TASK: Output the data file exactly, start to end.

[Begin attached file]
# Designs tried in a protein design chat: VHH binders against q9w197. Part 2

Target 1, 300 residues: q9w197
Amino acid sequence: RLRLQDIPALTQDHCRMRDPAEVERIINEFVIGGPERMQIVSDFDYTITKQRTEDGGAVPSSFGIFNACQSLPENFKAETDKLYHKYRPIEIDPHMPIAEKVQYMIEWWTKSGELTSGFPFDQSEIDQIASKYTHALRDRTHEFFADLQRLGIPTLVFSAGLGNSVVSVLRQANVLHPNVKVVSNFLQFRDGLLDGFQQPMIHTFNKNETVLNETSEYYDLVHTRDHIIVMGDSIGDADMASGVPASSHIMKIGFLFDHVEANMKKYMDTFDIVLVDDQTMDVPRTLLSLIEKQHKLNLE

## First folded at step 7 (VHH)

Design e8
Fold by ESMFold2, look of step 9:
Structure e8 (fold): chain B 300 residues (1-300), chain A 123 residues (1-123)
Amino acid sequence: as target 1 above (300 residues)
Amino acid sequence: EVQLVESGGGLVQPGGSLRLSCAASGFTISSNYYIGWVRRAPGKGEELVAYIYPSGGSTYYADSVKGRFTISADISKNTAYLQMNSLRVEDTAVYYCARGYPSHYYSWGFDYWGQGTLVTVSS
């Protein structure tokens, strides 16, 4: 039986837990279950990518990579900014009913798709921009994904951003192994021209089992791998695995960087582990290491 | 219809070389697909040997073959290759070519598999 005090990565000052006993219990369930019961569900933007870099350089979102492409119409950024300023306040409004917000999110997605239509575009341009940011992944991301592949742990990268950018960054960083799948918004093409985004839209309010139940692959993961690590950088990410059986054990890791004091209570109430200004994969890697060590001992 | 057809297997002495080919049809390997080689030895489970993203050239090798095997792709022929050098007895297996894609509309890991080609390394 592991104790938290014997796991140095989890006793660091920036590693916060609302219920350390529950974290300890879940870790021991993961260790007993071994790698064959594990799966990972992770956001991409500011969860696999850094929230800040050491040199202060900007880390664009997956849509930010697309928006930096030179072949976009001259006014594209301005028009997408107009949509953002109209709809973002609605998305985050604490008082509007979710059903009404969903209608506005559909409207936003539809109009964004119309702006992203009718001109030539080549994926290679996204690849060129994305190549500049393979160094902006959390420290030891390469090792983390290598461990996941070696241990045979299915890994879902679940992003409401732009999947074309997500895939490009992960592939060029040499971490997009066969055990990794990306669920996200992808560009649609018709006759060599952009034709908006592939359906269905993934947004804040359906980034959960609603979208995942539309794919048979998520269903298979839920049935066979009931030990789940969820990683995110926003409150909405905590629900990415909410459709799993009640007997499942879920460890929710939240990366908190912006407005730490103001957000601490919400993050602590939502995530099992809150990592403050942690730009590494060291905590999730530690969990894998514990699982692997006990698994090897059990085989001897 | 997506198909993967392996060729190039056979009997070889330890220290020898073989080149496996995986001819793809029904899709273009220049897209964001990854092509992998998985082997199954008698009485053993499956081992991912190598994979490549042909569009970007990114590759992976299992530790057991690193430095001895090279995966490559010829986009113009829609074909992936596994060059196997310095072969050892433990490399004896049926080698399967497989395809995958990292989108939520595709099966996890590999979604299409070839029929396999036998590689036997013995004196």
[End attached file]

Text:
# Designs tried in a protein design chat: VHH binders against q9w197. Part 2

Target 1, 300 residues: q9w197
Amino acid sequence: RLRLQDIPALTQDHCRMRDPAEVERIINEFVIGGPERMQIVSDFDYTITKQRTEDGGAVPSSFGIFNACQSLPENFKAETDKLYHKYRPIEIDPHMPIAEKVQYMIEWWTKSGELTSGFPFDQSEIDQIASKYTHALRDRTHEFFADLQRLGIPTLVFSAGLGNSVVSVLRQANVLHPNVKVVSNFLQFRDGLLDGFQQPMIHTFNKNETVLNETSEYYDLVHTRDHIIVMGDSIGDADMASGVPASSHIMKIGFLFDHVEANMKKYMDTFDIVLVDDQTMDVPRTLLSLIEKQHKLNLE

## First folded at step 7 (VHH)

Design e8
Fold by ESMFold2, look of step 9:
Structure e8 (fold): chain B 300 residues (1-300), chain A 123 residues (1-123)
Amino acid sequence: as target 1 above (300 residues)
Amino acid sequence: EVQLVESGGGLVQPGGSLRLSCAASGFTISSNYYIGWVRRAPGKGEELVAYIYPSGGSTYYADSVKGRFTISADISKNTAYLQMNSLRVEDTAVYYCARGYPSHYYSWGFDYWGQGTLVTVSS
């Protein structure tokens, strides 16, 4: 039986837990279950990518990579900014009913798709921009994904951003192994021209089992791998695995960087582990290491 | 219809070389697909040997073959290759070519598999 005090990565000052006993219990369930019961569900933007870099350089979102492409119409950024300023306040409004917000999110997605239509575009341009940011992944991301592949742990990268950018960054960083799948918004093409985004839209309010139940692959993961690590950088990410059986054990890791004091209570109430200004994969890697060590001992 | 057809297997002495080919049809390997080689030895489970993203050239090798095997792709022929050098007895297996894609509309890991080609390394 592991104790938290014997796991140095989890006793660091920036590693916060609302219920350390529950974290300890879940870790021991993961260790007993071994790698064959594990799966990972992770956001991409500011969860696999850094929230800040050491040199202060900007880390664009997956849509930010697309928006930096030179072949976009001259006014594209301005028009997408107009949509953002109209709809973002609605998305985050604490008082509007979710059903009404969903209608506005559909409207936003539809109009964004119309702006992203009718001109030539080549994926290679996204690849060129994305190549500049393979160094902006959390420290030891390469090792983390290598461990996941070696241990045979299915890994879902679940992003409401732009999947074309997500895939490009992960592939060029040499971490997009066969055990990794990306669920996200992808560009649609018709006759060599952009034709908006592939359906269905993934947004804040359906980034959960609603979208995942539309794919048979998520269903298979839920049935066979009931030990789940969820990683995110926003409150909405905590629900990415909410459709799993009640007997499942879920460890929710939240990366908190912006407005730490103001957000601490919400993050602590939502995530099992809150990592403050942690730009590494060291905590999730530690969990894998514990699982692997006990698994090897059990085989001897 | 997506198909993967392996060729190039056979009997070889330890220290020898073989080149496996995986001819793809029904899709273009220049897209964001990854092509992998998985082997199954008698009485053993499956081992991912190598994979490549042909569009970007990114590759992976299992530790057991690193430095001895090279995966490559010829986009113009829609074909992936596994060059196997310095072969050892433990490399004896049926080698399967497989395809995958990292989108939520595709099966996890590999979604299409070839029929396999036998590689036997013995004196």